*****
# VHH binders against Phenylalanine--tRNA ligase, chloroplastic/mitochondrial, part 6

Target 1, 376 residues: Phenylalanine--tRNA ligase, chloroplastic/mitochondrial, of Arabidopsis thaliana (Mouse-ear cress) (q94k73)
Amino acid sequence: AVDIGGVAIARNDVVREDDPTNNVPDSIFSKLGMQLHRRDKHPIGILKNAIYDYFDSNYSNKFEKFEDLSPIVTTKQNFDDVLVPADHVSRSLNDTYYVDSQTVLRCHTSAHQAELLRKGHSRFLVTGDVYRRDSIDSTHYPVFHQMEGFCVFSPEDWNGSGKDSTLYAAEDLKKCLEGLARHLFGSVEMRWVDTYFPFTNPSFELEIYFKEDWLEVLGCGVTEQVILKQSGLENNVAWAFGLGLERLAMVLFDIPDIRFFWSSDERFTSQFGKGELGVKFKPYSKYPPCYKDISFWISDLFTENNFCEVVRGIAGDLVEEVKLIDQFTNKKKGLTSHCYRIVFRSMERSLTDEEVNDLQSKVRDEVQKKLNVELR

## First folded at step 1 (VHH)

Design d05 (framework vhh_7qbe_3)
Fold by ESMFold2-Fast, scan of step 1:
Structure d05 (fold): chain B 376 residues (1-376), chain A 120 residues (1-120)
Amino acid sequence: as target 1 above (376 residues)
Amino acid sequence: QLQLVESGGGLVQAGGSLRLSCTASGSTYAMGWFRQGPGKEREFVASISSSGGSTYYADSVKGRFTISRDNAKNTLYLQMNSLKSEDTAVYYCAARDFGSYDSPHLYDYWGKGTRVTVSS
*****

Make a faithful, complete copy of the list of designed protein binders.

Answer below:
# VHH binders against Phenylalanine--tRNA ligase, chloroplastic/mitochondrial, part 6

Target 1, 376 residues: Phenylalanine--tRNA ligase, chloroplastic/mitochondrial, of Arabidopsis thaliana (Mouse-ear cress) (q94k73)
Amino acid sequence: AVDIGGVAIARNDVVREDDPTNNVPDSIFSKLGMQLHRRDKHPIGILKNAIYDYFDSNYSNKFEKFEDLSPIVTTKQNFDDVLVPADHVSRSLNDTYYVDSQTVLRCHTSAHQAELLRKGHSRFLVTGDVYRRDSIDSTHYPVFHQMEGFCVFSPEDWNGSGKDSTLYAAEDLKKCLEGLARHLFGSVEMRWVDTYFPFTNPSFELEIYFKEDWLEVLGCGVTEQVILKQSGLENNVAWAFGLGLERLAMVLFDIPDIRFFWSSDERFTSQFGKGELGVKFKPYSKYPPCYKDISFWISDLFTENNFCEVVRGIAGDLVEEVKLIDQFTNKKKGLTSHCYRIVFRSMERSLTDEEVNDLQSKVRDEVQKKLNVELR

## First folded at step 1 (VHH)

Design d05 (framework vhh_7qbe_3)
Fold by ESMFold2-Fast, scan of step 1:
Structure d05 (fold): chain B 376 residues (1-376), chain A 120 residues (1-120)
Amino acid sequence: as target 1 above (376 residues)
Amino acid sequence: QLQLVESGGGLVQAGGSLRLSCTASGSTYAMGWFRQGPGKEREFVASISSSGGSTYYADSVKGRFTISRDNAKNTLYLQMNSLKSEDTAVYYCAARDFGSYDSPHLYDYWGKGTRVTVSS